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Russia and Iran are Coordinating in Syria to Preserve Regional Stability

(Strategic-Culture) ~ A lot of negative words have been said about Moscow’s role in the ongoing Syrian crisis by the US and its allies. Starting from August 2015 these claims took a new turn. Reports about Russian military buildup in Syria began. Unsupported by evidence, these reports continued throughout August and September.

Some of the reports speculated that Russian effort has been coordinated with Iran. These reports were linked to claims that Qassem Soleimani, the head of the Iranian Army of the Guardians of the Islamic Revolution Quds Force, had visited Russia to discuss a joint Iranian-Russian strategy in Syria. Other reports claimed that Moscow’s moves were aimed at supporting an exhausted Hezbollah and to even rival Iranian influence in Syria. These reports, however, are nothing more than a misleading conjecture.

Qassem Soleimani

Iranian and Russian Cooperation

Reports that Iran and Russia are competing against each other for influence in Syria are false. The main objective of both the Iranians and the Russians is to keep Syria intact. Similar to Russian-Chinese cooperation in Eastern Eurasia and Asia-Pacific region, Iran and Russia are collaborating together in the Middle East and the central portion of Eurasia. From the Caspian Sea and the Caucasus to the Levant and the Mediterranean Sea, Tehran and Moscow have been acting as forces of stability.

The cooperation between Russia and Iran is on the rise. A three-day long joint naval drill at the northern Iranian port of Anzaili in the Caspian Sea was conducted in August. During the exercise the Russian warships Volgodonsk and Makhachkala trained with the Iranian warships Damavand, Joshan, and Peika. Before this, the last Russo-Iranian exercises in the Caspian were held in October 2014.

Throughout 2014 and 2015, Iranian and Russian military officials have conducted a number of high-level communications and meetings. For instance, through meetings between the defense ministers of the Russian Federation and Iran, Sergei Shoigu and Hussein Dehghan a principal agreement was achieved on delivery of the S-300 system to IRI. While in Moscow for an international security conference, Hussein Dehghan also suggested a need for a joint Eurasian effort by Iran, Russia, China, and India to counterbalance the US and NATO.

Aside from comments by Iranian and Russian officials that Iran is examining a possibility of procurement of Russian passenger jets for the Iranian civil aviation, there have also been talks about sharing military technology and the joint development of weapons. This includes the joint manufacturing of military jets by Moscow and Tehran. Russia is also going to help Iran develop its own satellite navigation system, which will be linked or based on Russia’s own Global Navigation Satellite System (GLONASS). GLONASS, like China’s BeiDou Navigation Satellite System, is a rival of Washington’s Global Positioning System (GPS). For its part, Iran is planning on exporting its drone technology to Russia.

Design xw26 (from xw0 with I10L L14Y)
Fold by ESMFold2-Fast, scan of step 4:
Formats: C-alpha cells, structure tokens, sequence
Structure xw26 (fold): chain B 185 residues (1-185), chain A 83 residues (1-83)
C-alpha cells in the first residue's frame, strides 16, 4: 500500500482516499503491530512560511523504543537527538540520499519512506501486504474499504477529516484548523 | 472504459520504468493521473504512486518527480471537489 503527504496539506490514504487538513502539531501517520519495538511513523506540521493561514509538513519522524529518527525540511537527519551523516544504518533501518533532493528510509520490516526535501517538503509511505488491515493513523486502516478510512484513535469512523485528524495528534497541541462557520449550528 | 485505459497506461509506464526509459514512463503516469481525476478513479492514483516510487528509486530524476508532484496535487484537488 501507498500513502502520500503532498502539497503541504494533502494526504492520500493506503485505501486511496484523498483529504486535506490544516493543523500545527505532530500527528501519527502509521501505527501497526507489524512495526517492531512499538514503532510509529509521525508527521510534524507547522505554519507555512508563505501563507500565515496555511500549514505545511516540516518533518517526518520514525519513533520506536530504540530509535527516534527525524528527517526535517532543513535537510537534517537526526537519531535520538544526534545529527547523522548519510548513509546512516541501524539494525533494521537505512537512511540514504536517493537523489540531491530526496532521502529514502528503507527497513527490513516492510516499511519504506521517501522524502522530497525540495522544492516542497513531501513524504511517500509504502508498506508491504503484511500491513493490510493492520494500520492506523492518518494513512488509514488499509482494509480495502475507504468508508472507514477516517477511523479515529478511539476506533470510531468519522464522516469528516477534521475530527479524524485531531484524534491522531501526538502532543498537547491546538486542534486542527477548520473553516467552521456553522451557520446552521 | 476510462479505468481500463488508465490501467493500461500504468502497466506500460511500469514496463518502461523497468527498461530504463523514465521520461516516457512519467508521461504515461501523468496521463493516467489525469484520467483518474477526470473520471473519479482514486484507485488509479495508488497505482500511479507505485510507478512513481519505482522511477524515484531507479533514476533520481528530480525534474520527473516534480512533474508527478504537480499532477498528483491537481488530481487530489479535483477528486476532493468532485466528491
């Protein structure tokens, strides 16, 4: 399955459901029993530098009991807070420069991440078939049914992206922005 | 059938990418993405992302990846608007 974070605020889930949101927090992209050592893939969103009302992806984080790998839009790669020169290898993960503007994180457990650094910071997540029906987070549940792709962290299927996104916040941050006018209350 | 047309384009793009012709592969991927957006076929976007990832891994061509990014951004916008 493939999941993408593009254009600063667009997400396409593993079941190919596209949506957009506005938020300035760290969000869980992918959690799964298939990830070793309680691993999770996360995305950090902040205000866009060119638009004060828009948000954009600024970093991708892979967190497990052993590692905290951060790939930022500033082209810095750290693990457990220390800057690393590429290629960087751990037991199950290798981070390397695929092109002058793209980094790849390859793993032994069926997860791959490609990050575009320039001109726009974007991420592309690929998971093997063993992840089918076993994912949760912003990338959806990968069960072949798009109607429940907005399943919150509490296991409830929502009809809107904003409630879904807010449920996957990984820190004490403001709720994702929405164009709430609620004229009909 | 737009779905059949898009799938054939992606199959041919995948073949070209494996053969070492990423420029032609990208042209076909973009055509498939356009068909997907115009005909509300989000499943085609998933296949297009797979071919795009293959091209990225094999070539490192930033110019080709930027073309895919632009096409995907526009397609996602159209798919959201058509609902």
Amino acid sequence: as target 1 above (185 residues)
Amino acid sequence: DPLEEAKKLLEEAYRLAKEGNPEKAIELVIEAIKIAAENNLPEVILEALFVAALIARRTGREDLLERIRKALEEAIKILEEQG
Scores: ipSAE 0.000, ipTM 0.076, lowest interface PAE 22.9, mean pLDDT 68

Protecting Syria

After being prevented by the US and other NATO members from using their airspace to deliver humanitarian cargo to the Syrians, Russia used an alternative route via Iran and Iraq. Unsupported reports soon began to claim that the government in Damascus was on the verge of collapse. Upping the ante, Washington began sounding the alarm bells about a Russian military buildup in Syria that reminded very much of the previous claims about an Iranian military buildup. What is very telling is that in parallel to these unsubstantiated reports, US, British, and French officials were all calling for Iran and Russia to bring the Syrian government to the negotiating table. What does this say about the situation?

Moreover, both the Russian and Iranian military presences in Syria have been long-standing. Both Tehran and Moscow have military advisors and technicians inside the SAR. Russia has a naval base in the Mediterranean port of Tartus, while the Iranians have military defense agreements with Syria. All of this legal and taking place within the framework of international law.

Is there really a Russian or Iranian military intervention in Syria? If either the Iranians or the Russians increase their military presence in Syria, they would be doing it to preserve regional stability. This means not only keeping the Syrian state intact and coming to the aid of a sovereign government defending its people, but also stopping the expansion of groups like al-Nusra Front, al-Qaeda, and the misnamed Islamic State – something that the US and its allies have deliberately incubated and fuelled in both Syria and Iraq. If the reports are true that Iran, Syria, Russia, and Iraq are forming an anti-ISIS coalition alongside Lebanon’s Hezbollah (that some Lebanese sources call the 4+1), with the possible inclusion of China, the true intentions of this alliance should be kept in mind.


R E L A T E D :